A former protĂ©gĂ© of Pym’s who takes over his mentor’s company and militarizes a similar version of the Ant-Man technology to create the Yellowjacket suit. Stoll described the suit as “the next generation of Ant-Man’s suit”, with a sleeker, more militaristic look as “if Apple had designed a battle suit.” As for his character, Stoll said that Cross was more like Hank Pym than “Thanos or Loki, who are villains that know it”, since Cross is a “brilliant scientist, who is not ethically pure” with shades of gray. Unlike Rudd, who wore a practical costume as Ant-Man, Stoll wore a motion capture suit while performing as Yellowjacket. Reed explained that this decision was made early on when creating and filming with a real Yellowjacket costume was found to be impractical.
  • Bobby Cannavale as Jim Paxton:
    A San Francisco Police Department officer who is engaged to Lang’s former wife Maggie. Cannavale stated that Rudd and McKay convinced him to join the film during the rewriting process before Marvel approached him, saying, “They sort of pumped [my] part up a bit…I really went on good faith [taking the role] because they’re so secretive [at Marvel] about the script. I just trusted them.” He also added that the process felt like an indie film instead of a large-scale blockbuster, and that he was able to improvise frequently along with the other actors. Patrick Wilson was originally cast in the role, before leaving the film because of scheduling conflicts brought on by the filming delay.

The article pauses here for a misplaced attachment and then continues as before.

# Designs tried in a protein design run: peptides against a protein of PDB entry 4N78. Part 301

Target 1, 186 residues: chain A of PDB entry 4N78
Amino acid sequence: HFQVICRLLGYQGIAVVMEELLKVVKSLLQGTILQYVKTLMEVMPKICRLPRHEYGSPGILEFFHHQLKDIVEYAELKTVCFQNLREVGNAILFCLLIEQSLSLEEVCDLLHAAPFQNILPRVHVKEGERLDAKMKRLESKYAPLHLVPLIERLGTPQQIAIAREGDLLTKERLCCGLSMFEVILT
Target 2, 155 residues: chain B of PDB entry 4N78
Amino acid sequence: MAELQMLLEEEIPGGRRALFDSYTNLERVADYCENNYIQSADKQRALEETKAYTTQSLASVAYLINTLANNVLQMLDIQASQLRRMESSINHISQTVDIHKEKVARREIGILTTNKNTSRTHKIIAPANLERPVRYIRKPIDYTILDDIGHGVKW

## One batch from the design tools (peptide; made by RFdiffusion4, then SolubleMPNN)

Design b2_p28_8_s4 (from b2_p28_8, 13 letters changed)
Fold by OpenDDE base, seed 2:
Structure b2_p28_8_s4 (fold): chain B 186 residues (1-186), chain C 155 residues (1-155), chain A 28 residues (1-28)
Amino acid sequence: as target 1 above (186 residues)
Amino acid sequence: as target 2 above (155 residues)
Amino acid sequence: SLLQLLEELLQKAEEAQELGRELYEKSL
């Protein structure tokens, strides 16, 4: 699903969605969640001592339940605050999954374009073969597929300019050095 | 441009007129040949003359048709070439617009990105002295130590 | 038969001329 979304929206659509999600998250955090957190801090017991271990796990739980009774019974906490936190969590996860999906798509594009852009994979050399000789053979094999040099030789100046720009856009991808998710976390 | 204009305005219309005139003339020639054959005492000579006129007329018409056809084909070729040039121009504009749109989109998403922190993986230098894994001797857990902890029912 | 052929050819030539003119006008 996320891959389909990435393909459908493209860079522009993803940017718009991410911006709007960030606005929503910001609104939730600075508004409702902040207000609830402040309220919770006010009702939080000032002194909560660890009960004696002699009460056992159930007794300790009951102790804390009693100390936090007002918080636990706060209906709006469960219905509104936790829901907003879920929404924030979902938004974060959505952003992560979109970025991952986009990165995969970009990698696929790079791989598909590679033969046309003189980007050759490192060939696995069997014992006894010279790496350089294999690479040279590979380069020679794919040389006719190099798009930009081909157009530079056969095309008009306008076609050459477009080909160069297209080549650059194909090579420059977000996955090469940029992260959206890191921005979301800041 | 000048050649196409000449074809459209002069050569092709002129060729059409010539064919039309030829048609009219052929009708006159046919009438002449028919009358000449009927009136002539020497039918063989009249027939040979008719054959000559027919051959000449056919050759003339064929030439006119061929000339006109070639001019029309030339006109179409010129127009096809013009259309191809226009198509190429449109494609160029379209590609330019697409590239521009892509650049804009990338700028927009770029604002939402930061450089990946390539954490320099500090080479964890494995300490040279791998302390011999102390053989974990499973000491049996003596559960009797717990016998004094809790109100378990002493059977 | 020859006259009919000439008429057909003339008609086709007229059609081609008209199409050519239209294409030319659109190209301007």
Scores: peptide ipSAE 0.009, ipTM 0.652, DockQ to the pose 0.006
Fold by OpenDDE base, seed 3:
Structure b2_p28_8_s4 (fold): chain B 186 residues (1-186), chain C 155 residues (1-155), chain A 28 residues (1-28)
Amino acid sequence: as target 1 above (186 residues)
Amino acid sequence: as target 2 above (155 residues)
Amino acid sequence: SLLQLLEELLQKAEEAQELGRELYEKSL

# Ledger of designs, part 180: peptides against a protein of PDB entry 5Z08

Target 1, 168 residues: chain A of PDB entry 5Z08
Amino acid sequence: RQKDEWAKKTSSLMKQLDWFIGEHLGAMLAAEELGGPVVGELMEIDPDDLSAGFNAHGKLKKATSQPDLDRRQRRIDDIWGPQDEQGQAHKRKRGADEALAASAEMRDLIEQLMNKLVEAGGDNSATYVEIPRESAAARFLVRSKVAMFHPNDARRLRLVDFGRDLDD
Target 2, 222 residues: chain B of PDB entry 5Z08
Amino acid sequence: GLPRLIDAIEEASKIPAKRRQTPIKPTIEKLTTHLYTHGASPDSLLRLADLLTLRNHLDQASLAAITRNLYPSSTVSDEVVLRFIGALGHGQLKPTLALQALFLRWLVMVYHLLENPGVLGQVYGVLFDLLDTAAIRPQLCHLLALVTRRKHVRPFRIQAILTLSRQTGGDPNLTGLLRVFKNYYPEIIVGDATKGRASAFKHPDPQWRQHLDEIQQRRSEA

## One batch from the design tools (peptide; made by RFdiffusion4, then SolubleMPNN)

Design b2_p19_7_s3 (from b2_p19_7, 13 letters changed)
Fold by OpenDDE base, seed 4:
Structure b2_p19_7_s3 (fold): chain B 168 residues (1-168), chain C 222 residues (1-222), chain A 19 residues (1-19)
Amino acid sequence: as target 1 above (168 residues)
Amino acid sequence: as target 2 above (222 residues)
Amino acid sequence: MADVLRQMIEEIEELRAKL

• Michael Peña as Luis:
    Lang’s former cellmate and member of his crew. Peña stated that he modeled Luis’ vocal style and positive outlook on life “on a friend of a friend”, saying, “That’s just the way he talks and the cadence. He’s got this grin on the entire time and he doesn’t care. He’s the kind of guy where you’re like ‘Hey, what’d you do this weekend?’ and he’s like ‘I went to jail, dawg,’ with a smile on his face. Not a lot of people do that. Not a lot of people think of life on those terms.” Peña signed a contract with Marvel for three films.
  • Tip “T.I.” Harris as Dave:
    A member of Lang’s crew. Harris described Dave as Lang’s “homeboy”. Harris also revealed that he was not permitted to read the entire script, explaining “You’re just handed scenes as the film [went] along, and when you do that, it’s like a blank canvas, ‘This is what I’m going to do for this scene,’ and you can remember previous performances and remain consistent with that. The energy created by the ensemble you have around you, it contributes to the outlook or the final view of what your character has become, and what he meant to the story.”
  • Anthony Mackie as Sam Wilson / Falcon: